Bernardo A. Huberman and Natalie S. Glance
We elucidate the dynamics of ongoing collective action among
intentional agents with diverse beliefs and imperfect information.
Their decisions on whether or not to contribute to the collective
good depend not only on the past but also on their expectations as
to how their actions will affect those of others. We show that in
attempts at collective action the onset of overall cooperation can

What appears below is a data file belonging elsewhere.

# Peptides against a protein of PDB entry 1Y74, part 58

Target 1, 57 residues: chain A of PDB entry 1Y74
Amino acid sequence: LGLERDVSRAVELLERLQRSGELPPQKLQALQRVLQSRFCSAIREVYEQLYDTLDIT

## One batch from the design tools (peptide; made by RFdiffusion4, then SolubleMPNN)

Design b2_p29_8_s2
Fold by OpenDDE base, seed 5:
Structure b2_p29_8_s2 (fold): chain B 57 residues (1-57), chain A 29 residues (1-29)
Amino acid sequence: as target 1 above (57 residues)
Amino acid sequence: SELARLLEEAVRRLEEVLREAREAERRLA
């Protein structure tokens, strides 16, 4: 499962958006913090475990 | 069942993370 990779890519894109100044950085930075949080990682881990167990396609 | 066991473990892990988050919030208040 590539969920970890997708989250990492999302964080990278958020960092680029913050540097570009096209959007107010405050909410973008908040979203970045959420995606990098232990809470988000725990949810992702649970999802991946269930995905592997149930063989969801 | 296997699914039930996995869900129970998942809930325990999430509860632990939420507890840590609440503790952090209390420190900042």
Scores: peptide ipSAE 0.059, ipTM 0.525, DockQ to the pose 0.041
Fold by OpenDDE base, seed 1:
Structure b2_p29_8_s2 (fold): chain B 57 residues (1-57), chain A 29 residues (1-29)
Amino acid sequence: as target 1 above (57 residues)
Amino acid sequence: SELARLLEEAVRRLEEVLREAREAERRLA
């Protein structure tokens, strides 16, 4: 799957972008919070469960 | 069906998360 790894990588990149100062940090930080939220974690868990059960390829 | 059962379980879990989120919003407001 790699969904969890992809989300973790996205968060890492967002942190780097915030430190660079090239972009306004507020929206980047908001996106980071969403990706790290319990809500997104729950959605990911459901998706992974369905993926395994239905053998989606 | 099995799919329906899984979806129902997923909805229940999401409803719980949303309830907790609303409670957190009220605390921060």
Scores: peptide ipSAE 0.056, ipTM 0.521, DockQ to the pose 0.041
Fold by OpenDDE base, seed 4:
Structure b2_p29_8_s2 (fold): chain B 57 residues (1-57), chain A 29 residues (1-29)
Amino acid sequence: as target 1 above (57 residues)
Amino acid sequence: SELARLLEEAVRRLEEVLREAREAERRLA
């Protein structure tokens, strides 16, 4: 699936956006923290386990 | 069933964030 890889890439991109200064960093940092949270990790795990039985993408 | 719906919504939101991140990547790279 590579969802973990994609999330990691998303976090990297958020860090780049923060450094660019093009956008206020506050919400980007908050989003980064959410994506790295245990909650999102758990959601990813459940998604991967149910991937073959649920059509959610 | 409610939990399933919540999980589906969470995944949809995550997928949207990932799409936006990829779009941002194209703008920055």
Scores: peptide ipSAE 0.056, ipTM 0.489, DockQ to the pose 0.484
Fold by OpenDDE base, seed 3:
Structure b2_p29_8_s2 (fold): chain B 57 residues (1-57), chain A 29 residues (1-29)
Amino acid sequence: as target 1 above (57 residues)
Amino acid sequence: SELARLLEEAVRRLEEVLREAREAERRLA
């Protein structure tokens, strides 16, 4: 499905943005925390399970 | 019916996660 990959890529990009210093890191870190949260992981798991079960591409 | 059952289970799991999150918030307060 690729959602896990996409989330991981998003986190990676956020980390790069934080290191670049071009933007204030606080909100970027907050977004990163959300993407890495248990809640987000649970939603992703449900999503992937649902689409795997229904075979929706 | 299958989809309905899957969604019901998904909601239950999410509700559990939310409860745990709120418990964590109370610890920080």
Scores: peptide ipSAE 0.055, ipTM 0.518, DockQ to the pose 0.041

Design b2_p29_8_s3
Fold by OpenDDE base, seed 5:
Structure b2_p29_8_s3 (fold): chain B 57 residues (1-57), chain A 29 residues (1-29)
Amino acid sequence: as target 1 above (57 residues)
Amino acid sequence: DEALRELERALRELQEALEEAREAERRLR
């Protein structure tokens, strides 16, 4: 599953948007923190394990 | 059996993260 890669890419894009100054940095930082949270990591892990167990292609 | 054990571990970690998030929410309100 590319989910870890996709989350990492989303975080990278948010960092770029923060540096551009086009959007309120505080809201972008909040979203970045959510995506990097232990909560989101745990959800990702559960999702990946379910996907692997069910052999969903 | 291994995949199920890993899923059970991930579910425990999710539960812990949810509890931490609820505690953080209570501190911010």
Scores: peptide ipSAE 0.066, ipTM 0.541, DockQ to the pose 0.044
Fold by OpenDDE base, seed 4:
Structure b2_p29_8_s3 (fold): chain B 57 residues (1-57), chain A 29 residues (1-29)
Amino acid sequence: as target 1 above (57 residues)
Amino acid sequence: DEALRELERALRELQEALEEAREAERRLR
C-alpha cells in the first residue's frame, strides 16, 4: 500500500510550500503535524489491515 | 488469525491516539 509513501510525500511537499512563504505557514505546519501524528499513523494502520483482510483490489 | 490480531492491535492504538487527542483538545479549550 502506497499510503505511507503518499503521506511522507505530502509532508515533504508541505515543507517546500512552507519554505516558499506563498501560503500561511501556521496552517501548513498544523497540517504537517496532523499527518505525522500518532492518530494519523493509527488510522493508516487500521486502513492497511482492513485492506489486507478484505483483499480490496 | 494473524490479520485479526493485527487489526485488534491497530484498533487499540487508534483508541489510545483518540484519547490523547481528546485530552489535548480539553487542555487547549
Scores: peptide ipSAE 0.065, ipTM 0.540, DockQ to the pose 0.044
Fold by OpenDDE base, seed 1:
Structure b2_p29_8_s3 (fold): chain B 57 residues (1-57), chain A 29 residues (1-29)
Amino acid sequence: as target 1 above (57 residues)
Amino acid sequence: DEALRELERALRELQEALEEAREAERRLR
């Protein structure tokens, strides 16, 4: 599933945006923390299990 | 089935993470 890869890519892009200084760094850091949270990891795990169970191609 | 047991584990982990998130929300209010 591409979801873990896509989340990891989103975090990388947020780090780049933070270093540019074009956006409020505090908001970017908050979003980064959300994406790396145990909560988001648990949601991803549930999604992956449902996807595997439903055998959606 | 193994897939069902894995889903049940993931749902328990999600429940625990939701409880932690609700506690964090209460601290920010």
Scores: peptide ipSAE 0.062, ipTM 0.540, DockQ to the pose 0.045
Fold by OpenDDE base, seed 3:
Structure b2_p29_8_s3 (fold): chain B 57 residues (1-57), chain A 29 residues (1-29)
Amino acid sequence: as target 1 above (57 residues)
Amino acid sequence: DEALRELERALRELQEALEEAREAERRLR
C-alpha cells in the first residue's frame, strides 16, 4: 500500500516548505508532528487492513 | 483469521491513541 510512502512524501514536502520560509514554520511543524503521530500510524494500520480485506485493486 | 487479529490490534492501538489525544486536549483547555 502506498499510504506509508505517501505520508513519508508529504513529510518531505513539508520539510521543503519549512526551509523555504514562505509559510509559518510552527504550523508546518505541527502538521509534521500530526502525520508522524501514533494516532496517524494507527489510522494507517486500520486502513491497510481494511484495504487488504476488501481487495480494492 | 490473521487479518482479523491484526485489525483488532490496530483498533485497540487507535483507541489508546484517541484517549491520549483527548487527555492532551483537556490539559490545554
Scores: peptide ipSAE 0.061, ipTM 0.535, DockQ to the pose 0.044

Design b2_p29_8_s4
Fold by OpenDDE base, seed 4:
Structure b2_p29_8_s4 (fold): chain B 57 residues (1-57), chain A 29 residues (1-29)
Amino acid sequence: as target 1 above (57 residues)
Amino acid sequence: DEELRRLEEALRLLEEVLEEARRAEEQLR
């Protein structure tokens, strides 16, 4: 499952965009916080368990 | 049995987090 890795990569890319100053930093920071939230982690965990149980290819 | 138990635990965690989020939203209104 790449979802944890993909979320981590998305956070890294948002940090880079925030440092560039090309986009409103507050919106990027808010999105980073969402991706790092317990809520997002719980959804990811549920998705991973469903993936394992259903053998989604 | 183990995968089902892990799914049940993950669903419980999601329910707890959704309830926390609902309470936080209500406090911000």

take place in a sudden and unexpected way. Likewise, defection can
appear out of nowhere in very large, previously cooperating groups.
These outbreaks mark the end of long transient states in which defection
or cooperation persists in groups that cannot sustain it indefinitely.
Diversity of beliefs among individuals acts as an additional source
of uncertainty and instigates the outbreaks.